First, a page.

Having said this, it is important to underline that J. K. Rowling, the author of the Harry Potter series, is almost certainly unaware of her work’s significance in the darkening of the times. She seems to be a sincere person who has great affection for children, and for young people’s literature, and simply writes about what excites her imagination. Her own childhood was “bookish”, influenced by C. S. Lewis’s Narnia series and T. H. White’s The Once and Future King (the legend of Arthur and Merlin). However, Rowling has stated that she did not write the Potter series from a special love of fantasy: “In fact, I am not a great fan of fantasy books in general, and never read them.” [1] She has been consistent in her statements that she does not believe the world of witchcraft and sorcery is real: “Magic has a universal appeal. I don’t believe in magic in the way that I describe in my books. But I’d love it to be real…. The starting point for the whole of Harry’s world is, What if it was real? And I work from there.” [2]

This brings us to an important consideration that should be kept in mind throughout all discussion of the books and films. Despite everything we might find objectionable in them, we cannot presume to judge the author’s motives. The world she has created has come from her imagination, amply informed by her research into the history and symbolism of witchcraft and sorcery. The imagination is a phenomenally powerful faculty of the interior life of human beings. How it functions, and how it assimilates and recreates images and concepts into new forms, remains to some degree a mystery. It is like an empty stage, and whatever comes to habitually take place on that stage depends largely on what we choose through the will and the intellect to put there—or to allow to remain there. The imagination’s dramas can be generated by the literal events in the environment around us, by powerful emotional and sensory stimuli, and by painful and joyful experiences. It is also the arena where the subconscious mind dramatizes desires and conflicts (either in dreams or waking fantasies), where the lower appetites throw up images, sometimes exalted, sometimes sinful, sometimes a mixture of these. The imagination also tends to reflect the preoccupations and the spiritual condition of the society around us.

In addition, the imagination is a screen onto which the evil spirits can “project” images, temptations presented as stimulating entertainments, offering us pleasurable rewards if we give in to the temptation. The more we give in, the more this dimension of the imagination grows, the more it becomes a vehicle of enchantment of the will, then obsession, and if not wholly repented of, ending in some degree of bondage to evil. If we want to become whole and healthy, the imagination must be trained, just as the body, the rational intellect, and the will must be trained. Any one of these aspects of our personhood, if not brought under discipline and self-mastery with the help of grace, can lead to the domination of the part over the whole. The development of a moral imagination, therefore, demands as much self-restraint and proper direction as an athlete exercises over his body.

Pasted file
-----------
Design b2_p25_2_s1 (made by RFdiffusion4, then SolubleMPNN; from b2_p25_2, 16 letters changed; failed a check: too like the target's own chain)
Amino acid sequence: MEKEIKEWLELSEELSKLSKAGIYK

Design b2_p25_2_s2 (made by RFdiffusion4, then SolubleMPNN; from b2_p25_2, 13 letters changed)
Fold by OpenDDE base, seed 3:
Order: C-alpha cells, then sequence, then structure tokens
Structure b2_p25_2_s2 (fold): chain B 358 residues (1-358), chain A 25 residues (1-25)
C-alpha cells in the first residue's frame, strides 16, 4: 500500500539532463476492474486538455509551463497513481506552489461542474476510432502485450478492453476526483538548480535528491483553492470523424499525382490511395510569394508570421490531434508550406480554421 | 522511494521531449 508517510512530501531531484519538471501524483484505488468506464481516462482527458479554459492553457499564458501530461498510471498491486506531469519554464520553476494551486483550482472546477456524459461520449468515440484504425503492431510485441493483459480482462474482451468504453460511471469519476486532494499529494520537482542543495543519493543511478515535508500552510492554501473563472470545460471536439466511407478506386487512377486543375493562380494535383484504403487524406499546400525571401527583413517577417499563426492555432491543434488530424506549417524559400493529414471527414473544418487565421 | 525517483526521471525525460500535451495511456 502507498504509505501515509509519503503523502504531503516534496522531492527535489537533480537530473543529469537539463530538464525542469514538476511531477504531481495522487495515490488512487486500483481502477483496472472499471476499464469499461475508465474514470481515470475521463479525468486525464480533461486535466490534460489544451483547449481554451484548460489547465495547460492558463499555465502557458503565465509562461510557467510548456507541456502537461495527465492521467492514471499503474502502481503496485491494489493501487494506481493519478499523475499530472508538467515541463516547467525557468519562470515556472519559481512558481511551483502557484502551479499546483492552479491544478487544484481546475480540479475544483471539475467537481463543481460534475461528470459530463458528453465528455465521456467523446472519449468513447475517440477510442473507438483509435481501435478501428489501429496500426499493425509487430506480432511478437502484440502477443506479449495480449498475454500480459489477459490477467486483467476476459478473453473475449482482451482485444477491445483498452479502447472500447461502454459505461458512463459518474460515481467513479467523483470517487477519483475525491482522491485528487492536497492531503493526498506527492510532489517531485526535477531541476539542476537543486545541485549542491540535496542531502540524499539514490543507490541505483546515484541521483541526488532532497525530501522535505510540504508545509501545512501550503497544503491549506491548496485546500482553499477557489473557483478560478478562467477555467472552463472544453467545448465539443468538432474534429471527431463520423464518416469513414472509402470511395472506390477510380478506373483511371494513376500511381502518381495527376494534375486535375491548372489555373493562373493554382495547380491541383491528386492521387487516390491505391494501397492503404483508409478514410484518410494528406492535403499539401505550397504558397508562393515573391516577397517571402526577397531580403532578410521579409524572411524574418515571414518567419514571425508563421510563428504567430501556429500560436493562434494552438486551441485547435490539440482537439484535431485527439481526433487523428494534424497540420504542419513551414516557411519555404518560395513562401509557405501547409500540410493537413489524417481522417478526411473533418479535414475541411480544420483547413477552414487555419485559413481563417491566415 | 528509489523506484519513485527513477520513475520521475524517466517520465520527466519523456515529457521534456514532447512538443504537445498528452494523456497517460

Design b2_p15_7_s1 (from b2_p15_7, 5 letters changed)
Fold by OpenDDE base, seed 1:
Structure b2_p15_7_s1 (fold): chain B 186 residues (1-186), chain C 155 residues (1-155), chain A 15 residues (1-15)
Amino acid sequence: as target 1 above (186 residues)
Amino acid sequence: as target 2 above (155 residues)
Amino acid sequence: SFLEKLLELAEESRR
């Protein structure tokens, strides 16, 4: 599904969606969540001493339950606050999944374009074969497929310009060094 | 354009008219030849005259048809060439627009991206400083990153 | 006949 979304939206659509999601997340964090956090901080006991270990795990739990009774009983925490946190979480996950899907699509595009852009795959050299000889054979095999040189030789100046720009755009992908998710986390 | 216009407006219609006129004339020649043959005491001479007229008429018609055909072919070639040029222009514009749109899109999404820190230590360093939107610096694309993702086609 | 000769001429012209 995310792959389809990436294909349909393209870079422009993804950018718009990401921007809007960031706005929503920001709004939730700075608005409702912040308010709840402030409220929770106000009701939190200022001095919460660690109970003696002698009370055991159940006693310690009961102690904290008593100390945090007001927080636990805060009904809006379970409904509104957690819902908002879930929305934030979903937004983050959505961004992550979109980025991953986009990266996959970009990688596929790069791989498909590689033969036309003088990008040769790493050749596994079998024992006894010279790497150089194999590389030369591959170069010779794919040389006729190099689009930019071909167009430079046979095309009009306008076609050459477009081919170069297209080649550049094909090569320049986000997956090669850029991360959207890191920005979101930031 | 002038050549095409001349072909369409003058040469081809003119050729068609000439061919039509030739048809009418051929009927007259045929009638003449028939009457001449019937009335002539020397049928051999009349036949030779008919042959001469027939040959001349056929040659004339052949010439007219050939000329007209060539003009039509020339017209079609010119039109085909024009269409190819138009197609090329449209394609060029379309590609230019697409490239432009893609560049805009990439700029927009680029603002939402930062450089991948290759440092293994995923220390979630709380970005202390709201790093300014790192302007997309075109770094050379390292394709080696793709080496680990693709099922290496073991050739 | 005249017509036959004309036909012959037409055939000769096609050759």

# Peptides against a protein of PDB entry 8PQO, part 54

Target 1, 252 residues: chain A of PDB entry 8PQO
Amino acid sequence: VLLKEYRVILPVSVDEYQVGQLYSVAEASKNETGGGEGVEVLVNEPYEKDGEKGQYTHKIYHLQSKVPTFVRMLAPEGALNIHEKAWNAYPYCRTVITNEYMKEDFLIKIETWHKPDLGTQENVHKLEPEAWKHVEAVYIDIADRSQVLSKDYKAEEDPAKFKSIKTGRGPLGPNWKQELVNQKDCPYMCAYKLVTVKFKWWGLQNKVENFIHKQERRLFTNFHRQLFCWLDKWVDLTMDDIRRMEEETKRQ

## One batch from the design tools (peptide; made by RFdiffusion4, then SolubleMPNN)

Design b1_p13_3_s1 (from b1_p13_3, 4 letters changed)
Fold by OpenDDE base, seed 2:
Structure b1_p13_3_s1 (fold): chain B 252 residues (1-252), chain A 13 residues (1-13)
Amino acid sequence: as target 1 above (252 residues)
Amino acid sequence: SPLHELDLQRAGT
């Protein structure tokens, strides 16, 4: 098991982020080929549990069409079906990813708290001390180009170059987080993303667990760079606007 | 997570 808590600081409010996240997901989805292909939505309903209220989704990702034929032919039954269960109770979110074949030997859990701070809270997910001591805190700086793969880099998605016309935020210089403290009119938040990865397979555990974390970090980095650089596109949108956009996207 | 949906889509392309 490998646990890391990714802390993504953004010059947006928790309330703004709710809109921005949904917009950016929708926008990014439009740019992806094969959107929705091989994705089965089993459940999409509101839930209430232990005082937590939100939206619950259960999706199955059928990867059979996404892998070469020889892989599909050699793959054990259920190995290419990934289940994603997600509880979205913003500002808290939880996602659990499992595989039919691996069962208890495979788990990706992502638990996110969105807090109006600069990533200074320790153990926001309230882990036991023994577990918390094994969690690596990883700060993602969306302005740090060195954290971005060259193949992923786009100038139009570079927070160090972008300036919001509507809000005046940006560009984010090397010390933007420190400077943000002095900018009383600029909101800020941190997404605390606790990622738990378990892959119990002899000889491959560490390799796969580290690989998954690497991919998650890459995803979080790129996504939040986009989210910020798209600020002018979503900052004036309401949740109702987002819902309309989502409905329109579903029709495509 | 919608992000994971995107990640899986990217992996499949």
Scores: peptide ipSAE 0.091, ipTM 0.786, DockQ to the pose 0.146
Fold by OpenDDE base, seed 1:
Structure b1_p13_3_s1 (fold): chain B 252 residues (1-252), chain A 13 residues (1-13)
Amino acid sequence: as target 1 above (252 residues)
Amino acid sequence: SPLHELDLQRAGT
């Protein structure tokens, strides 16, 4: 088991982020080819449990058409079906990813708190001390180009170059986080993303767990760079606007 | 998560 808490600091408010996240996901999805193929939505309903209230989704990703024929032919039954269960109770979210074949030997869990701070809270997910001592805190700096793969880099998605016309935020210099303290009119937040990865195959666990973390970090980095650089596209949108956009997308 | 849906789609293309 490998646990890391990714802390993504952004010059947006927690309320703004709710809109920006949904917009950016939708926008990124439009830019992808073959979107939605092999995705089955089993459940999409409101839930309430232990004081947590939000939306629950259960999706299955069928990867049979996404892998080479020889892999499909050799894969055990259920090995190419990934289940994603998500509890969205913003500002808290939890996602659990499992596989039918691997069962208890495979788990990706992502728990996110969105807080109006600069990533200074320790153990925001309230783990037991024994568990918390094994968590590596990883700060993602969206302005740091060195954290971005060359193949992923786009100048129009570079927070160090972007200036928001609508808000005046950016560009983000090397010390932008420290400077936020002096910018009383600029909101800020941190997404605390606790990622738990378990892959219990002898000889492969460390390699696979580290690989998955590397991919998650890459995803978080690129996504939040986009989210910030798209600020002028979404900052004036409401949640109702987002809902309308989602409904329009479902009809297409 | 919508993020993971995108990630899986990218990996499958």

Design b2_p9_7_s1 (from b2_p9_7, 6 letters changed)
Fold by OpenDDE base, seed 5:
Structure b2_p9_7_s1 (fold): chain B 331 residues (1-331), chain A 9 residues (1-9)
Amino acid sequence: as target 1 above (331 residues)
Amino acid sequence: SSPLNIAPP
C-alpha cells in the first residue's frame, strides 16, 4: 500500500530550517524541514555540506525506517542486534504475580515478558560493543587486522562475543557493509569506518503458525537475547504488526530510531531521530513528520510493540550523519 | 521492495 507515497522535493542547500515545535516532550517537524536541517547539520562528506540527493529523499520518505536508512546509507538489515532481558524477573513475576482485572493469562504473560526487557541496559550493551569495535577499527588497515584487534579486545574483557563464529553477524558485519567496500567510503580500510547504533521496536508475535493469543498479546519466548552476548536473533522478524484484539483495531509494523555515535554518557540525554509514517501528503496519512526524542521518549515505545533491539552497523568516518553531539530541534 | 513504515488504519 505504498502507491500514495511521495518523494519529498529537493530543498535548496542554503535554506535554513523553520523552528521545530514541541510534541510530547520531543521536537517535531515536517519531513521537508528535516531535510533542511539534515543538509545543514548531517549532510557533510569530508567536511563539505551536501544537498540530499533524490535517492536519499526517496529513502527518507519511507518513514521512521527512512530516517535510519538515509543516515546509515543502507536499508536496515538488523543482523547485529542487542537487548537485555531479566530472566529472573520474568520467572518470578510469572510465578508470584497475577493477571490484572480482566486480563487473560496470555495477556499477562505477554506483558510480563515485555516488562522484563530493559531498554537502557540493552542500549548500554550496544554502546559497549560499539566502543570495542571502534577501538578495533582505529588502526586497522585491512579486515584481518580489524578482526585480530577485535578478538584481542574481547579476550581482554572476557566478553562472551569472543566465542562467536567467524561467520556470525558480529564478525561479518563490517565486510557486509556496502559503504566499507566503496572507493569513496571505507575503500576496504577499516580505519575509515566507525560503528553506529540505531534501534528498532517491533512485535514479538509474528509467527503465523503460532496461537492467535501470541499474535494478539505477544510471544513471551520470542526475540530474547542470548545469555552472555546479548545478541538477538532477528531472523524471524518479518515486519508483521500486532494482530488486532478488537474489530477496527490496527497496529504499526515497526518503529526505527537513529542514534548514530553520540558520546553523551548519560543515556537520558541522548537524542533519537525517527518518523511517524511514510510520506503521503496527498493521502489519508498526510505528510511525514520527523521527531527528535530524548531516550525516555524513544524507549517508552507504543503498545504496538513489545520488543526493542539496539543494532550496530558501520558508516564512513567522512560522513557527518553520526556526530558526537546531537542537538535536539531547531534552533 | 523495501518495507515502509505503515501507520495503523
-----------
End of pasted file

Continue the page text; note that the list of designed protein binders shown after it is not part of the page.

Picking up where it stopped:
From my own experience as a writer of novels, I have learned that the imagination contains depths and heights and potential riches that we can hardly measure, let alone completely master. That is why those who are involved in the making of culture have a special need for our prayers. At this point it is helpful to remember that when we speak of “culture,” we are referring to far more than just the “high-brow” culture of art museums and symphony orchestras, or to the “low-brow” culture of pop music and comic books. There is no standard definition of culture, but it is generally agreed that the word encompasses all the forms through which a society expresses itself, and defines itself: its arts, its crafts, its jokes, songs and stories, its manners and myths, and so much more. Each of these begins to develop its external form deep in the imagination of a human being.

In my own work, I have often been astonished by the intense realism of characters and scenes that suddenly appear in my mind’s eye, out of nowhere it would seem. I lose all sense of time and enter inside that sub-created world, which I hope to bring forth from my interior life onto paper, and from there into the imaginations of my readers. Often I simply sit back and watch the plot unfold, letting my fingers do the typing that records it all. I can “hear” the dialogue, and then wonder how I came to know these things, when in fact I haven’t heard or seen or read about them before.

In the old days it was called the “muse,” a kind of disembodied spirit of inspiration. In our times, the belief in help from invisible external sources is much in decline. Exalted in its place is the image of the solitary artist-genius extracting masterpieces from his autonomous self. Neither of these two understandings of the creative life is accurate, but of the two, I would say the latter is more vulnerable to unhealthy influence because this kind of writer does not believe that he is subject to any forces outside of himself. And thus he lacks certain necessary tools of discernment. In the worst cases, a kind of anti-inspiration can occur without the writer realizing what is happening.

The Christian writer is not immune to the distractions and temptations. When I neglect to pray as I ought, the technical side of writing becomes more difficult for me, and the creation of scenes and dialogues a slower, foggier process. Moreover, certain elements can creep into plot, characterization, and style that have no place in the story and could lead it elsewhere than where it should go. By contrast, when I am fervently beseeching God each day for the grace of the particular work I’m creating, the writing flows clearly. Then, whenever something wanders onto the stage of my inner theater from a source that may be unhealthy (my own fallen nature or perhaps a prompting from an evil spirit) my soul’s inner radar sounds an alert. I stop, pray, think about it, then move on, either discarding an idea, scene, image, bit of dialogue, or bringing it more closely on the track of beauty and truth. This is a co-creative process: God the Creator and man his creature, made in his image and likeness, working together to bring something new into the world that brings life and hope to others.